A James Alexander post
Re-reading his earlier “silly” post I was struck by this comment he made in reply to some of the commenters:
“NGDP targeting would not have helped avoid the financial crisis. That was caused not by bad monetary policy, but by bad financial regulation policy”.
He was picked up on this by both Andy Harless and one other, but Yates kept mum. Why?
I suspect he can’t go there because his long time at the Bank of England turned him into something of an apologist for his alma mater. Benjamin Cole has complained here about the same sort of thing in the US.
Dan Davies, another sometime Bank of England employee and sometime apologist, has written very insightfully about the demarcation lines between the elite macroeconomists at the Bank of England and everyone else, in particular the grubby lot doing banking regulation. [Apologies to readers but I can’t find the link … it may have been an e-mail from when he was a banker]. They were always regarded as second-raters. Yates unconsciously reinforces that in his website bio:
“I worked for 20 years at the Bank of England in its Monetary Analysis directorate, the part of the Bank devoted to the setting of monetary policy.”
He has to make it very clear that it wasn’t in the lower ranked parts of the central bank, inhabited by dumb financial regulators, who failed to control those smart but evil guys at the banks.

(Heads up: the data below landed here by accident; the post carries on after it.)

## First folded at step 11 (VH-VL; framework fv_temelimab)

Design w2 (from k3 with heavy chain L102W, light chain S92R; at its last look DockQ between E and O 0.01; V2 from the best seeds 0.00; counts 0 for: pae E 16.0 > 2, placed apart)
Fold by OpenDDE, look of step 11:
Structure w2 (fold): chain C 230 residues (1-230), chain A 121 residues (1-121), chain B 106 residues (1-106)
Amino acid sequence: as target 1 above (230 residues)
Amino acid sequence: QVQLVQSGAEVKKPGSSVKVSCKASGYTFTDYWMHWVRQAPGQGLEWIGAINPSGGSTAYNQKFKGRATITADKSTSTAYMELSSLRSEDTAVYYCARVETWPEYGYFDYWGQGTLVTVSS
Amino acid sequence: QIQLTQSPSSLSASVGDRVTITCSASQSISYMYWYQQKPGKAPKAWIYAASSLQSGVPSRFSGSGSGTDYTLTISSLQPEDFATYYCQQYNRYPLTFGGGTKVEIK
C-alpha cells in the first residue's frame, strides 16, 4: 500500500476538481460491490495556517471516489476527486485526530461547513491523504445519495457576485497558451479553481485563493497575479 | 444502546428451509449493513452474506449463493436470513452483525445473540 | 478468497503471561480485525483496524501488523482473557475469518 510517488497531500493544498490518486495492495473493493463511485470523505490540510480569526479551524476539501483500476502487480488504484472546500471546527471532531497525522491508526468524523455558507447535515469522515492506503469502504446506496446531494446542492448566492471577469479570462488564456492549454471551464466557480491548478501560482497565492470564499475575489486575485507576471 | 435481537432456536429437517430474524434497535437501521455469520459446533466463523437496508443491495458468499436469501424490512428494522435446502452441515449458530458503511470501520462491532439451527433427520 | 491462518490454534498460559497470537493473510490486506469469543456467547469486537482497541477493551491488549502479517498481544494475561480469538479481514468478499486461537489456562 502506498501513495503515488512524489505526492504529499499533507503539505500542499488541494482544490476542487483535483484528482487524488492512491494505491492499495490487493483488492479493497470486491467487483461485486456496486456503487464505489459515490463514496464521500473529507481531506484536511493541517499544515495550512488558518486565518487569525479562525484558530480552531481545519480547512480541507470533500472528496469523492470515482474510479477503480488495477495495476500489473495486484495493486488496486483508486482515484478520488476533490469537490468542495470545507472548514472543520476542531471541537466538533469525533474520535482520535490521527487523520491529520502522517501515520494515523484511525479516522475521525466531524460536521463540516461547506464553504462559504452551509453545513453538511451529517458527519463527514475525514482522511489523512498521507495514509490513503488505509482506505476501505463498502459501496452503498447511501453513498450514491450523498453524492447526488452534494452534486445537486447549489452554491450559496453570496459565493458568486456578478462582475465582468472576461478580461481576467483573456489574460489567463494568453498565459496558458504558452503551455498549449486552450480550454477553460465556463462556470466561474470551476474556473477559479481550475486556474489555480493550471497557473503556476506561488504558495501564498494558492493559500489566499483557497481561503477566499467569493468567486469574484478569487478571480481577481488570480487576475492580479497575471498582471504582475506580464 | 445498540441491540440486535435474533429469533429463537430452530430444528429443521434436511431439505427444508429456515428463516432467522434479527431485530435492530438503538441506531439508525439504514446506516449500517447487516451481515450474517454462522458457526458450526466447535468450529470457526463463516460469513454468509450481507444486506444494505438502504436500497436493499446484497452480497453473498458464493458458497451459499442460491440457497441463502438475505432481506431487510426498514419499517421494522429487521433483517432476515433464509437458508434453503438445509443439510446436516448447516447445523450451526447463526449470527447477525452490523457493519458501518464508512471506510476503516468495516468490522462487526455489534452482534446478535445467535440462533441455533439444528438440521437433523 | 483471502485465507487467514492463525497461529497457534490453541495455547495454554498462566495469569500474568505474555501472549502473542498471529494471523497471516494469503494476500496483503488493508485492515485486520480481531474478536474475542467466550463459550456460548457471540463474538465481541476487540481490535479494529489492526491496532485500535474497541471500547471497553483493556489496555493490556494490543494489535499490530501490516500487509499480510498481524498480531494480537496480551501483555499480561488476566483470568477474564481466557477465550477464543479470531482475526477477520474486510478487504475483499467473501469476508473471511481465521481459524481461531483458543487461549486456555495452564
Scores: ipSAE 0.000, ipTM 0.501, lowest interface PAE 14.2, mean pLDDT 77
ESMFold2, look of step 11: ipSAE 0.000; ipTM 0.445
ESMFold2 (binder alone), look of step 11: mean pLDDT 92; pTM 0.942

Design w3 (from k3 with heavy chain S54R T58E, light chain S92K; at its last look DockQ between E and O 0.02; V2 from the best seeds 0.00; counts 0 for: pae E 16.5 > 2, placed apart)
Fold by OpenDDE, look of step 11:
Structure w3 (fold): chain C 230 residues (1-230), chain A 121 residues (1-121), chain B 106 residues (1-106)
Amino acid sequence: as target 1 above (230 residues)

But if it weren’t the banks or their regulators who caused the crisis then who was to blame? Yates and the all too numerous academics who move in, out and around the central banks have too much at stake to hold their hands up and take the blame. They can’t face the embarrassment. But it was them.
And this is probably the reason we hear so little criticism of the Bank of England’s monetary policy or that of the Fed or the ECB in precipitating the 2008 and 2011 crises. They really are “all in it together”. And like any good trades union, united they stand divided they fall.
Well paid bankers make easy villains yet the liquidity crisis that brought them low was a central bank failure.
Yates pompously suggests Market Monetarists should stop writing and go and create some mathematical models, but if I were to put in a function for “catastrophic failure by central banks to stick to targeting core CPI and in fact actively tighten policy or threaten to do it in the face of falling NGDP expectations” how would that go down?
I suspect I wouldn’t get much funding from Yates and his cronies who stuff the academic funding bodies or see it published in one of the hundreds of central bank academic journals. It may be wordy to call most modern macro a closed shop, but it’s true.
If Yates can so easily toss off populist comments that it was all caused by evil commercial bankers and useless regulators then there is plenty to argue about over the internet.